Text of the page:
Odd behavior after a separation can signal health problem.
J. Veronika Kiklevich, DVM |
Posted: Mon Dec 13 00:00:00 PST 2004
Q. My friend gave me a cat about two months ago. He is a 2½-year-old spayed male and is typically a very affectionate and playful cat, however, his behavior changed completely once I returned home from a week-long trip. During my absence, I had my neighbor come over twice a day to feed him and keep him company. She said he was affectionate with her and ate all of his food each day with no abnormal behavior.
Since I returned from my trip, I've noticed that he no longer follows me around the house, does not wait for me to get out of the shower, and will not come when I call. Also, he is not eating regularly and appears lethargic and shows no interest in playing. I've been giving him plenty of affection, and I brush him regularly, but he won't return to his normal and playful self.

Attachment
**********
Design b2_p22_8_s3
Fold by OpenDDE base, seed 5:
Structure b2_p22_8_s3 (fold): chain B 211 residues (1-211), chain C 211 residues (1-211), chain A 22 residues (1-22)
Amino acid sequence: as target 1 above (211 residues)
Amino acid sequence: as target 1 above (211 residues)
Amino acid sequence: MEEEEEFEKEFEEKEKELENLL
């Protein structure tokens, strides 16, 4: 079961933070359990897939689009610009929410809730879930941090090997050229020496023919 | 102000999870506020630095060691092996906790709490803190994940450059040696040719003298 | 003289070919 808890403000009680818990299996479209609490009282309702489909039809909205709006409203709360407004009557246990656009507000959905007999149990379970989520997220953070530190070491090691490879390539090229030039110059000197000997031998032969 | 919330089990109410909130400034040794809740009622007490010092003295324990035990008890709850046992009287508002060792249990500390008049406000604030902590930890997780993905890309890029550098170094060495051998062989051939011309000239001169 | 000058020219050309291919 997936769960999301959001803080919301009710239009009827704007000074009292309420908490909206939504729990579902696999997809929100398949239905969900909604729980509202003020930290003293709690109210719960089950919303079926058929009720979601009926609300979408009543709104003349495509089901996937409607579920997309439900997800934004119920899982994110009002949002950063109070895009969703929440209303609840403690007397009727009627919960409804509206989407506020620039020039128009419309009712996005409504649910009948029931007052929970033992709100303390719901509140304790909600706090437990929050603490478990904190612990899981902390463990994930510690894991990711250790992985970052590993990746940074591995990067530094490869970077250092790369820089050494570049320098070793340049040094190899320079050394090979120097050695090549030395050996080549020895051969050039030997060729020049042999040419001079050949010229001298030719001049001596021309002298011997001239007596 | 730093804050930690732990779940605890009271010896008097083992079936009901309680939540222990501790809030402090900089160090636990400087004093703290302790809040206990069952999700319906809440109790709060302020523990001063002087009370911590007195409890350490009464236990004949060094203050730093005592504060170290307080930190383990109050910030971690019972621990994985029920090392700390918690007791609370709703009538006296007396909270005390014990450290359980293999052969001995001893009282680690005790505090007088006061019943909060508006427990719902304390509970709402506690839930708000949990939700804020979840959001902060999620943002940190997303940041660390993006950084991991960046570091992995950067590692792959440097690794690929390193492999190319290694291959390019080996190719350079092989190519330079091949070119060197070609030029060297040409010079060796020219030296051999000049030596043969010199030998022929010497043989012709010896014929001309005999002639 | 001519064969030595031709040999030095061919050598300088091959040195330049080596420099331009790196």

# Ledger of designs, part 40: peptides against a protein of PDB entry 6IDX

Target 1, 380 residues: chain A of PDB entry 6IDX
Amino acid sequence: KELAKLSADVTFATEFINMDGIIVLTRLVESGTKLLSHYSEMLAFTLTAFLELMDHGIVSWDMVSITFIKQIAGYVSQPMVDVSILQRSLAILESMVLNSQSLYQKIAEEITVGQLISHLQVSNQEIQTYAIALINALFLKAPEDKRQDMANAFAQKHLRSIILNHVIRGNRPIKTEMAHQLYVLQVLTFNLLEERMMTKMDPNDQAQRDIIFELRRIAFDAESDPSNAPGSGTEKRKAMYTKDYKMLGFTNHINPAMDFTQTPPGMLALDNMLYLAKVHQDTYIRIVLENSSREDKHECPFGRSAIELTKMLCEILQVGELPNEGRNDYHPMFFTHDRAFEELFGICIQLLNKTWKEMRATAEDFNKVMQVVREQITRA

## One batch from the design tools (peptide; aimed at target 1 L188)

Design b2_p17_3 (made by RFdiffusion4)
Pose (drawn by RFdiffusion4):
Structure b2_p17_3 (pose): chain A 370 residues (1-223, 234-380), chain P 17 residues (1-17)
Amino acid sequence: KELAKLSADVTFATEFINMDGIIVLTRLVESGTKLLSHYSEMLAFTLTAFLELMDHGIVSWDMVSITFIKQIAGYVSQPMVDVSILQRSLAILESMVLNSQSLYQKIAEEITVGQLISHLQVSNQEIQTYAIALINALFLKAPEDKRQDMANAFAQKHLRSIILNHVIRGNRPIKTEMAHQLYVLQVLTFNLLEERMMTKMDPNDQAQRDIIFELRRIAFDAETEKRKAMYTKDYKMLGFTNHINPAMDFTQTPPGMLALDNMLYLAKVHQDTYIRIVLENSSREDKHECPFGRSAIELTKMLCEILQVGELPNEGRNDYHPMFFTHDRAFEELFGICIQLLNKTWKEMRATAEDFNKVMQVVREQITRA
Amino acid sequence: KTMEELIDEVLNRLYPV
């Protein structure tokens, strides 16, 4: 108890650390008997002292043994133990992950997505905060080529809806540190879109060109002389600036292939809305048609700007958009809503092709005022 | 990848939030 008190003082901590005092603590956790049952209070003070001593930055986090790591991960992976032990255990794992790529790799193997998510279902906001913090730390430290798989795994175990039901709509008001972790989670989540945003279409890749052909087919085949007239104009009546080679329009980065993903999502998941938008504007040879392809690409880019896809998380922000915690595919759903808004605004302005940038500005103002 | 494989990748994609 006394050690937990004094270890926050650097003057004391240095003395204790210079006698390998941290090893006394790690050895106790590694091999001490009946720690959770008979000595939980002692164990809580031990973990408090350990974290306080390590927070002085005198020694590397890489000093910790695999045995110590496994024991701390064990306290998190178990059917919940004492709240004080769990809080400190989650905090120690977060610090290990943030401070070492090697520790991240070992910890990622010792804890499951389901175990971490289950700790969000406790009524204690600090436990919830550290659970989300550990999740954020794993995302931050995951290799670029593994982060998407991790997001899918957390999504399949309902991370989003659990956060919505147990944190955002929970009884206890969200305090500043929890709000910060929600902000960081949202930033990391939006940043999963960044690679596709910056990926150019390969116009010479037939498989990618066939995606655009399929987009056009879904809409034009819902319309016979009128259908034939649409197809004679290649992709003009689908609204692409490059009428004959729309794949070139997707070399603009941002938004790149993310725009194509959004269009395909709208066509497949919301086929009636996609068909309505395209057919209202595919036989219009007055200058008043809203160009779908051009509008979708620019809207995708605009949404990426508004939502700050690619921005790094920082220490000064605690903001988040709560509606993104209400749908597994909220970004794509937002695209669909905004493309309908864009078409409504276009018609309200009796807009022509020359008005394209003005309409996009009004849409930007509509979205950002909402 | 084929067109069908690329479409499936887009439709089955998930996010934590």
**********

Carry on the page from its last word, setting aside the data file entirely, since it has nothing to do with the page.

I knew he was upset when I left, but I had no idea that it would go this far and for so long. How long should I let this behavior continue before becoming much more concerned?
A. It sounds like you are doing all of the right things to appease your little boy.
However, I am concerned there might be an underlying medical condition that may have been exacerbated by the stress of your absence. I cannot tell you the number of times that a pet has seemed perfectly normal when an owner goes on vacation, only to find this same type of behavior upon return. More often then not, there is a medical problem.
Remember that cats, in particular, are good at hiding their diseases. This goes back to their wild ancestors. If they appeared to be ill in the wild, they would lose their territories, not be able to find a mate, and possibly be attacked.
No single problem leaps to mind based on the symptoms that you have mentioned.
Please have your cat thoroughly checked by a veterinarian. Request a physical examination, a complete blood count (CBC), chemistry panel, urinalysis, fecal examination (even if it looks normal), and possibly a FeLV/FIV test. Keep up the good work, and take care of that little guy.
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